ST. PAUL (AP) -- Reality encroached on rhetoric Monday as a school shooting in California overshadowed three gun-related events at the Minnesota Capitol.
"This is the kind of thing we all abhor," John Caile, a member of a group called Concealed Carry Reform Now, said of the shooting. "However, it is sad to comment that California already has among the most stringent gun controls."
He said keeping guns out of the hands of law-abiding citizens isn't the solution to tragedies like the 15-year-old freshman who opened fire at his high school in a San Diego suburb, killing two and wounding 13 others.
A proposal that would make it possible for most Minnesotans to qualify for a permit to carry a handgun once they are 21 years old was introduced on the House floor.
But a news conference scheduled by the bill's sponsors was canceled out of respect for the victims of the school shooting.
Current law gives sheriffs and police chiefs considerable discretion in determining who can carry handguns. In general, the rules hold that the gun must be necessary for occupational use or personal safety and that the applicant must be at least 18 years old.
The bill, which will get a hearing soon before the House Crime Prevention Committee, would put the burden on government to prove that someone shouldn't be allowed carry a gun instead of the other way around. Applicants would have to be 21, pass a federal and state background check and undergo training.
"The reality is, the law itself is being made much more stringent," Caile said.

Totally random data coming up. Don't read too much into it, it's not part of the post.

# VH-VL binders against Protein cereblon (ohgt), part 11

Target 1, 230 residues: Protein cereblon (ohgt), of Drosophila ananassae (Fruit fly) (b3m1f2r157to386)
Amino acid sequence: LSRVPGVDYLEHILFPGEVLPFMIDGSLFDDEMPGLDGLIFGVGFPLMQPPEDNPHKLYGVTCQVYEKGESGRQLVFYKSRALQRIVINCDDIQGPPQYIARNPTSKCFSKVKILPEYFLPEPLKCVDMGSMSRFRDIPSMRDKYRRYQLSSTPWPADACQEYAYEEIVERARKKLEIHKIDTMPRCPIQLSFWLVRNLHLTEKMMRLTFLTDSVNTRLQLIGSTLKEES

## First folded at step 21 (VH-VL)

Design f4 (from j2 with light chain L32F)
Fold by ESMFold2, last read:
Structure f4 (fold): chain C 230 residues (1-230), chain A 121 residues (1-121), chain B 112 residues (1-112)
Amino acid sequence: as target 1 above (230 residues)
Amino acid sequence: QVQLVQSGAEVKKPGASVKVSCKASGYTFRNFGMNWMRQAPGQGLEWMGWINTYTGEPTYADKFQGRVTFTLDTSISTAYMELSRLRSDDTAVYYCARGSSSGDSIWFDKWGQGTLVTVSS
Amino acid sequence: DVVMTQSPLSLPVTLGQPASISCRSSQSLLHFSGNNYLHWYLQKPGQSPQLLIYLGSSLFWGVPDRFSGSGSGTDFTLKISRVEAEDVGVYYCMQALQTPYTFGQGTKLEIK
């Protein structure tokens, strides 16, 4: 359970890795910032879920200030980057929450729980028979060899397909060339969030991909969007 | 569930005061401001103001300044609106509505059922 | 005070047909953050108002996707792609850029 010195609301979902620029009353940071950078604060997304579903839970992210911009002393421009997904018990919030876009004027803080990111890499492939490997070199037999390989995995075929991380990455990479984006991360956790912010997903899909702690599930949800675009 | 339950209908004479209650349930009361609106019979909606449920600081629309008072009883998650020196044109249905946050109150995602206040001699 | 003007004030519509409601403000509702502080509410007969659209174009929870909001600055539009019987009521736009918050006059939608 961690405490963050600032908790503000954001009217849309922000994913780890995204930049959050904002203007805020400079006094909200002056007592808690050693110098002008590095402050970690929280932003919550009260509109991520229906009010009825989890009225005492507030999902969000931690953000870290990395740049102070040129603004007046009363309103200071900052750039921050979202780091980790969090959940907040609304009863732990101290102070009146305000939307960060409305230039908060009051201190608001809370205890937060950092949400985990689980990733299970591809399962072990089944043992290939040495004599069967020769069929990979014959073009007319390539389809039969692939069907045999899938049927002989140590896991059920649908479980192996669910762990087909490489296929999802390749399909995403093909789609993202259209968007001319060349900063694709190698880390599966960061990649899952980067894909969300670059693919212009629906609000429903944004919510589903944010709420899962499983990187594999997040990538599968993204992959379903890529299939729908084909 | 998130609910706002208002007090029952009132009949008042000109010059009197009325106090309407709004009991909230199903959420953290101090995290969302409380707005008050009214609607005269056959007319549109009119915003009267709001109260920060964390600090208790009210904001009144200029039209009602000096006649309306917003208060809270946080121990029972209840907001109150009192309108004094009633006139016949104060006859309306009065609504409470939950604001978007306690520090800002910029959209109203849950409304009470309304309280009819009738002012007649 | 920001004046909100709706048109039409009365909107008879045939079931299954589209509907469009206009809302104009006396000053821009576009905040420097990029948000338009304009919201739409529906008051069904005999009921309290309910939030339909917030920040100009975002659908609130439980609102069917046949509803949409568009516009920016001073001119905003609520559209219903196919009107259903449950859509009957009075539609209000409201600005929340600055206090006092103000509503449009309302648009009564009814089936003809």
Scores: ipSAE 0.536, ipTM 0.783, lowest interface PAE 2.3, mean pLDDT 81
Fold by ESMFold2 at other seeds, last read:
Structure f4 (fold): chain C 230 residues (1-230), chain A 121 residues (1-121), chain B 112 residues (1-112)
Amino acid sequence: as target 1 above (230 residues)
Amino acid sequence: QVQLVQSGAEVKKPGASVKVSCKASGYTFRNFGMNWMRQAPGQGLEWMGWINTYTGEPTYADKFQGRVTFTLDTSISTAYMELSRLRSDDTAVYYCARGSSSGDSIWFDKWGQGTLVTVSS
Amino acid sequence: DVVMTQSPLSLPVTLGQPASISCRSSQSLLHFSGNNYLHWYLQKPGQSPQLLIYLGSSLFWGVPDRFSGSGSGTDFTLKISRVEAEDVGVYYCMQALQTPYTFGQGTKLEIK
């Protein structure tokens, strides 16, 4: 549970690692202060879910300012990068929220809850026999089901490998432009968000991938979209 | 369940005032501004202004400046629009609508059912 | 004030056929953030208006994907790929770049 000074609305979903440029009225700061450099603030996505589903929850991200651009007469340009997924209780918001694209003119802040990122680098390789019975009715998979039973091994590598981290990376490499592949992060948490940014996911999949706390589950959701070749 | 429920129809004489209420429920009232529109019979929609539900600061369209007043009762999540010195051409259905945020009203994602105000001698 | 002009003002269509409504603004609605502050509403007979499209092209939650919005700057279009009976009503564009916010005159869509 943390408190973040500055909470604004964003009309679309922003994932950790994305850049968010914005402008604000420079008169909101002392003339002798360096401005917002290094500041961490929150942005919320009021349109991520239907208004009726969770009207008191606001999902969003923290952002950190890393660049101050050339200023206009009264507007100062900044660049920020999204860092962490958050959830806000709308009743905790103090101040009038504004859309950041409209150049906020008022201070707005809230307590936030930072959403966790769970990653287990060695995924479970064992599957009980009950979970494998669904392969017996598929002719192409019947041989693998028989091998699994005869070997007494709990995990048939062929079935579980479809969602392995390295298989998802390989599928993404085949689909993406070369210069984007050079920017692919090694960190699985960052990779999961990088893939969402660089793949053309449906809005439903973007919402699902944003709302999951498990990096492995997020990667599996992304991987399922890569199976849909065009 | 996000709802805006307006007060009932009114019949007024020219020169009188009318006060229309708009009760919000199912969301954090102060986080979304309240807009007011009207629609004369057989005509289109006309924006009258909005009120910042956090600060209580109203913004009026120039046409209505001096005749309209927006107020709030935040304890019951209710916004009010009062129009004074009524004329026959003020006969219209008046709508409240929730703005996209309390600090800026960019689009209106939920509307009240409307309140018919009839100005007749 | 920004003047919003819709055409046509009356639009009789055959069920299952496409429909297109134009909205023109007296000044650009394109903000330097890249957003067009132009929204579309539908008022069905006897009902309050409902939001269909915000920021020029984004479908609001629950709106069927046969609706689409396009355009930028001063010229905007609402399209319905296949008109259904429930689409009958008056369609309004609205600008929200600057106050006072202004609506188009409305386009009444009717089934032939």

He said that if Gov. Jesse Ventura -- who has plenty of personal security -- was issued a carry permit, others should be able to get them more freely.
Ventura supports loosening handgun permit rules for non-criminals who complete gun-safety training and skills testing. The bill introduced Thursday meets five of the six guidelines Ventura said would need to be included before he would sign a bill.
The one provision that Ventura said he would require that could cause a snag would hold permit holders liable if someone else used their handguns illegally. That would apply even if the permit holder's weapon was lost or stolen if it wasn't reported to the police.
Rep. Wes Skoglund, DFL-Minneapolis, strongly opposes the legislation. "More guns is not the answer," he said. "The bill they are talking about would allow people to carry guns anywhere."
Caile said the proposal was simply a way to make state handgun laws more objective and uniform, instead of leaving it up to local police or sheriffs to decide.
Under the proposal, the sheriff would be the only one to issue a permit. People currently ineligible to possess a gun under state or federal law, such as felons, still would be prohibited.
In other cases, such as when an applicant has a history of domestic violence, the sheriff would have to take the applicant to court to keep him or her from getting the permit.
The bill is likely to pass the GOP-controlled House, but may have a tougher time in the Senate, which has a DFL majority.
Members of the Million Mom March said they opposed the concealed carry legislation.
So did members of Citizens for a Safer Minnesota, who held a separate news conference.
"We need to keep firearms out of the hands of children, criminals and the suicidal," said Jill Heins Nesvold of the Minnesota Institute of Public Health.
Citizens for a Safer Minnesota is preparing legislation that would require more safety features such as locking devices, trigger resistance, chamber load indicators and personalized finger printing.
On the Net:
Minnesota Concealed Carry Reform Now http://www.mnccrn.org
Minnesota Institute of Public Health http://www.miph.org
Minnesota Legislature http://www.leg.state.mn.us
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